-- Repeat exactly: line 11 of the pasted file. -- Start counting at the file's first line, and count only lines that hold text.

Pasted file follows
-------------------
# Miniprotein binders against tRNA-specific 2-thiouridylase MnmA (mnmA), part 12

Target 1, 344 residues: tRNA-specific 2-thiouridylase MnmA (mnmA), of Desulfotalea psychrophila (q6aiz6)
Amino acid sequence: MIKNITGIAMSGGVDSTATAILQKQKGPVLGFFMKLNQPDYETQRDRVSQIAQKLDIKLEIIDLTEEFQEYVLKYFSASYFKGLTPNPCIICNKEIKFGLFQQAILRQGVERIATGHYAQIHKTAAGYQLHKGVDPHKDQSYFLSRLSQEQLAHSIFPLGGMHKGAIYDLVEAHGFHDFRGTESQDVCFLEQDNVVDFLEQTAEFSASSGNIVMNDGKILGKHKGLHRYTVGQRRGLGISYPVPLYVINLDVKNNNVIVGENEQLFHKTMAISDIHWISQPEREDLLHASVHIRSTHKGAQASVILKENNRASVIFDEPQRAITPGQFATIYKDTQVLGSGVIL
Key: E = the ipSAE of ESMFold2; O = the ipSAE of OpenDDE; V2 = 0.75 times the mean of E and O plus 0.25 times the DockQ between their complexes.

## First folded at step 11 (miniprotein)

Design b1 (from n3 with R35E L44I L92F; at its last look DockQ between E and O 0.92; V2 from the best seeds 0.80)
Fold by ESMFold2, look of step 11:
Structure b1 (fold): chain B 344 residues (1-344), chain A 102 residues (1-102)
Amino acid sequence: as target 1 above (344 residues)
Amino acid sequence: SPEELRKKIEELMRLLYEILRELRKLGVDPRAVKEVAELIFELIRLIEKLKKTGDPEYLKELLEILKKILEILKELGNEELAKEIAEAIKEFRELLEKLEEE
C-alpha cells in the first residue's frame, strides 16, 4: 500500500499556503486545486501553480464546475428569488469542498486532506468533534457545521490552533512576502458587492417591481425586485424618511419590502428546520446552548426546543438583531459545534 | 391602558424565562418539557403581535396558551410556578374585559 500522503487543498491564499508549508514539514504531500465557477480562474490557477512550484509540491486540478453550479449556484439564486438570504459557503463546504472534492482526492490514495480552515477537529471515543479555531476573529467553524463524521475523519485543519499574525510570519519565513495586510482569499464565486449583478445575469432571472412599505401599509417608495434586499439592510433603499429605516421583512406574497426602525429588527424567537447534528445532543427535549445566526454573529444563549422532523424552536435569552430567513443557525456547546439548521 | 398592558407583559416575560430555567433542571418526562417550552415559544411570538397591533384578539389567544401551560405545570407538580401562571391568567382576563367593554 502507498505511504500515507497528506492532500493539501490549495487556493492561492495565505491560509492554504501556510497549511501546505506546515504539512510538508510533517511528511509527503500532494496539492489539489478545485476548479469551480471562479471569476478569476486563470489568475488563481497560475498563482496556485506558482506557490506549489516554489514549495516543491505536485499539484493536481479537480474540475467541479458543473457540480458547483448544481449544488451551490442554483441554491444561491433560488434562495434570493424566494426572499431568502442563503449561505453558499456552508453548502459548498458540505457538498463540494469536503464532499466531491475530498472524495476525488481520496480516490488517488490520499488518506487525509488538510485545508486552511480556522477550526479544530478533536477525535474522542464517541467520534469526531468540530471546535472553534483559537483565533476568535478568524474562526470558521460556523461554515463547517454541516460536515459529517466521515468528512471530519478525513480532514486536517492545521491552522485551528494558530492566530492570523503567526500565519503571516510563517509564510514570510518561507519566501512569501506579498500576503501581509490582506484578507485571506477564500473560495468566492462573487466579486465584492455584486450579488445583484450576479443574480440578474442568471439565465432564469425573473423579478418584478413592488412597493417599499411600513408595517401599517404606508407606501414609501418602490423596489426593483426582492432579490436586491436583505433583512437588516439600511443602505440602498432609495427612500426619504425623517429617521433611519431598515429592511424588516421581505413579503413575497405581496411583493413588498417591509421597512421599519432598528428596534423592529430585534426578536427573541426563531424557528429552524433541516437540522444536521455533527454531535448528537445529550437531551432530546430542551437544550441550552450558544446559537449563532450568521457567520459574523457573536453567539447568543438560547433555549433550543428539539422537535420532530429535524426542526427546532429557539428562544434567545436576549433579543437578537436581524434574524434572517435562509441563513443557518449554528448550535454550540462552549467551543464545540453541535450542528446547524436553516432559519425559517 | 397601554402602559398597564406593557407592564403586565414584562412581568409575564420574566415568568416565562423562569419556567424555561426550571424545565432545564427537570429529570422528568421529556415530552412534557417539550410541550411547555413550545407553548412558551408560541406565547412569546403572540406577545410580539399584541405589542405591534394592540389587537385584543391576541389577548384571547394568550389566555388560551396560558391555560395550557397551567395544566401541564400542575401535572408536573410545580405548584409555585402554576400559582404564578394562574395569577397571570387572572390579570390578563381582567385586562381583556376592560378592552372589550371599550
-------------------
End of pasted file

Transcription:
C-alpha cells in the first residue's frame, strides 16, 4: 500500500499556503486545486501553480464546475428569488469542498486532506468533534457545521490552533512576502458587492417591481425586485424618511419590502428546520446552548426546543438583531459545534 | 391602558424565562418539557403581535396558551410556578374585559 500522503487543498491564499508549508514539514504531500465557477480562474490557477512550484509540491486540478453550479449556484439564486438570504459557503463546504472534492482526492490514495480552515477537529471515543479555531476573529467553524463524521475523519485543519499574525510570519519565513495586510482569499464565486449583478445575469432571472412599505401599509417608495434586499439592510433603499429605516421583512406574497426602525429588527424567537447534528445532543427535549445566526454573529444563549422532523424552536435569552430567513443557525456547546439548521 | 398592558407583559416575560430555567433542571418526562417550552415559544411570538397591533384578539389567544401551560405545570407538580401562571391568567382576563367593554 502507498505511504500515507497528506492532500493539501490549495487556493492561492495565505491560509492554504501556510497549511501546505506546515504539512510538508510533517511528511509527503500532494496539492489539489478545485476548479469551480471562479471569476478569476486563470489568475488563481497560475498563482496556485506558482506557490506549489516554489514549495516543491505536485499539484493536481479537480474540475467541479458543473457540480458547483448544481449544488451551490442554483441554491444561491433560488434562495434570493424566494426572499431568502442563503449561505453558499456552508453548502459548498458540505457538498463540494469536503464532499466531491475530498472524495476525488481520496480516490488517488490520499488518506487525509488538510485545508486552511480556522477550526479544530478533536477525535474522542464517541467520534469526531468540530471546535472553534483559537483565533476568535478568524474562526470558521460556523461554515463547517454541516460536515459529517466521515468528512471530519478525513480532514486536517492545521491552522485551528494558530492566530492570523503567526500565519503571516510563517509564510514570510518561507519566501512569501506579498500576503501581509490582506484578507485571506477564500473560495468566492462573487466579486465584492455584486450579488445583484450576479443574480440578474442568471439565465432564469425573473423579478418584478413592488412597493417599499411600513408595517401599517404606508407606501414609501418602490423596489426593483426582492432579490436586491436583505433583512437588516439600511443602505440602498432609495427612500426619504425623517429617521433611519431598515429592511424588516421581505413579503413575497405581496411583493413588498417591509421597512421599519432598528428596534423592529430585534426578536427573541426563531424557528429552524433541516437540522444536521455533527454531535448528537445529550437531551432530546430542551437544550441550552450558544446559537449563532450568521457567520459574523457573536453567539447568543438560547433555549433550543428539539422537535420532530429535524426542526427546532429557539428562544434567545436576549433579543437578537436581524434574524434572517435562509441563513443557518449554528448550535454550540462552549467551543464545540453541535450542528446547524436553516432559519425559517 | 397601554402602559398597564406593557407592564403586565414584562412581568409575564420574566415568568416565562423562569419556567424555561426550571424545565432545564427537570429529570422528568421529556415530552412534557417539550410541550411547555413550545407553548412558551408560541406565547412569546403572540406577545410580539399584541405589542405591534394592540389587537385584543391576541389577548384571547394568550389566555388560551396560558391555560395550557397551567395544566401541564400542575401535572408536573410545580405548584409555585402554576400559582404564578394562574395569577397571570387572572390579570390578563381582567385586562381583556376592560378592552372589550371599550